After Long Silence

(Critical Survey of Contemporary Fiction)

In her thirties, Helen Fremont discovered that her mother and father were both Jewish. Fremont had been raised as a Roman Catholic and her parents had never spoken of their Jewish background. After Long Silence: A Memoir chronicles Fremont’s efforts to learn about her Jewish family and the horrifying events they survived during the Russian and German occupations of Poland. Fremont’s search led to painful confrontations with the only surviving members of the two families: her mother, her father, and her aunt.

Fremont’s mother and aunt had survived World War II and escaped Poland by creating false identities: Aunt Zosia, married to an Italian, became an Italian Catholic countess from Rome, while Fremont’s mother Batya transformed herself into a Polish Catholic secretary to the Italian army. Their lives depended upon their skill at playing these roles. Fifty years later Zosia and Batya are more or less the women they once only pretended to be, and have raised their children Roman Catholic as insurance against disaster. Fremont had even been taught as a child to say the Our Father in six languages as “proof of [her] Catholicism to anyone in a dozen countries.”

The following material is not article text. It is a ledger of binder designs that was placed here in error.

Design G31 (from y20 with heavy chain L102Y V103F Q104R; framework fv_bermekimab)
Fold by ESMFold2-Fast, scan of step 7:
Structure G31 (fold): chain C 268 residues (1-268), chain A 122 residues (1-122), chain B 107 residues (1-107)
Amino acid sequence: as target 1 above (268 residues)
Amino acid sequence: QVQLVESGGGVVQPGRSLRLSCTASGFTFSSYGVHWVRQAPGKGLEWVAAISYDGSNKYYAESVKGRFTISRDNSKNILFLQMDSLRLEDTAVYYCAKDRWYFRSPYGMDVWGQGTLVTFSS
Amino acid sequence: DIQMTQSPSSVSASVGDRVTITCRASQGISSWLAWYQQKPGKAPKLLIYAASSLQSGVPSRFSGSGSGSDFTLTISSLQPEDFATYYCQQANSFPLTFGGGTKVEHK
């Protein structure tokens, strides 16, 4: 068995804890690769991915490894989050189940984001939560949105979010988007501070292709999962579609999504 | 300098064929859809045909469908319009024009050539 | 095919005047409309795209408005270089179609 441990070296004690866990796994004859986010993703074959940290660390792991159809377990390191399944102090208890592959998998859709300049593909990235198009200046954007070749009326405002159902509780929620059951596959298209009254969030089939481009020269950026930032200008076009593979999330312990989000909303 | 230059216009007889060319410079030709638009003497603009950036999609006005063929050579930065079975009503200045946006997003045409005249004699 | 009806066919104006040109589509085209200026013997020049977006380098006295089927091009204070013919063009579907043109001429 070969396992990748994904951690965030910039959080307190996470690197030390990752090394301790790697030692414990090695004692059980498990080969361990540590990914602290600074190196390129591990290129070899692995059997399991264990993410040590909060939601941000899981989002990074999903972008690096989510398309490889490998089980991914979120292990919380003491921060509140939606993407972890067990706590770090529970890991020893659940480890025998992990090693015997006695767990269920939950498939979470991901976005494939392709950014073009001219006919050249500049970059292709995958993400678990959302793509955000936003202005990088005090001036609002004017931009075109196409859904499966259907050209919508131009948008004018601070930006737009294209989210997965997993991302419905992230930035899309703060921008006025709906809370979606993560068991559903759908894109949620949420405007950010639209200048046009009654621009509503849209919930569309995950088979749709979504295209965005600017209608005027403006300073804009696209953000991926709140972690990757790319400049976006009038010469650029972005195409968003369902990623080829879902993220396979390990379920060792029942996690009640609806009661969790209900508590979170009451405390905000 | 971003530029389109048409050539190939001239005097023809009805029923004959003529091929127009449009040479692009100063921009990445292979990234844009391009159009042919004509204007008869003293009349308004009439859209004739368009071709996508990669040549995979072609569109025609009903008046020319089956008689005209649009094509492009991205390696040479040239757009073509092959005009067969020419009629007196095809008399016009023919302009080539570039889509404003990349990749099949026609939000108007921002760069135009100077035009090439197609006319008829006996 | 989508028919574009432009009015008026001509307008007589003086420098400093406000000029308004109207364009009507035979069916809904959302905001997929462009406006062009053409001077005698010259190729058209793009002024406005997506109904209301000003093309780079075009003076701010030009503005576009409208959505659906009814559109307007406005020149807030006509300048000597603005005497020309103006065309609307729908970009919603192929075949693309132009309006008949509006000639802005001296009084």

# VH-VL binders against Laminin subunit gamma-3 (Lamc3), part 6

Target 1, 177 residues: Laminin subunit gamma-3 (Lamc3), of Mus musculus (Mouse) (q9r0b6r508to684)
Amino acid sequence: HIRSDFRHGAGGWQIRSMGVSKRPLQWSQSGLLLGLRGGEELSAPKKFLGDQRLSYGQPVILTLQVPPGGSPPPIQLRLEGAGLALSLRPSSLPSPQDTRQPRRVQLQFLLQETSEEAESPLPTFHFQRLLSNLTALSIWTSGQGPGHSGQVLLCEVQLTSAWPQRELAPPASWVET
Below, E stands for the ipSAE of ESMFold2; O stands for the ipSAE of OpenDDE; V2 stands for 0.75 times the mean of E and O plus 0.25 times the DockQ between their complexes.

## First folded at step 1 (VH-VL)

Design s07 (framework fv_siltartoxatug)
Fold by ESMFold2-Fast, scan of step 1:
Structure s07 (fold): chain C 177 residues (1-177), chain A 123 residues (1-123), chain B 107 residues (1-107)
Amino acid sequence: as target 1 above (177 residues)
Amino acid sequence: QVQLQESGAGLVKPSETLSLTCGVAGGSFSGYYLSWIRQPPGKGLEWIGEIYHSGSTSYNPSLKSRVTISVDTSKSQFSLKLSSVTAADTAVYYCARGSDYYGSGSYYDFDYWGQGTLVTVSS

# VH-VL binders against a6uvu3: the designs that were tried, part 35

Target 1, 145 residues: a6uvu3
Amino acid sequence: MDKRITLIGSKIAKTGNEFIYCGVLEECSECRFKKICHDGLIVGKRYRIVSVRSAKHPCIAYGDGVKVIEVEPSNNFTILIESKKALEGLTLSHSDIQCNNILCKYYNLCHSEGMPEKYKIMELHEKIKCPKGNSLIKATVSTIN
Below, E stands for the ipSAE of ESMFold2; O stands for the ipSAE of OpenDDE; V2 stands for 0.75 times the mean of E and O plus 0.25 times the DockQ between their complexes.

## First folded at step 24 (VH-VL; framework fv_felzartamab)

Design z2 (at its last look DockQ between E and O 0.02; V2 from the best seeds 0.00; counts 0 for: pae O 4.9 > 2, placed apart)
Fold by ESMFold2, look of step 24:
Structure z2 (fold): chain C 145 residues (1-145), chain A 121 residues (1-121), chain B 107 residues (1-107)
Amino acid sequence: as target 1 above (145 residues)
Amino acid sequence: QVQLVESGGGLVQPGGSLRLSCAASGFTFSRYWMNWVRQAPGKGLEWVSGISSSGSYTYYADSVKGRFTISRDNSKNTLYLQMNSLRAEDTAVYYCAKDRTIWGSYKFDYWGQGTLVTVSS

Fremont’s mother’s pain and confusion, her father’s loyalty to her mother, her aunt’s iron will, and her own difficult decision to come out to her family as a lesbian are offered here without resort to tidy resolutions or happy endings. Fremont’s account is compelling and emotionally honest, even as the survivors ultimately choose the safety of silence over Fremont’s need to talk and to know.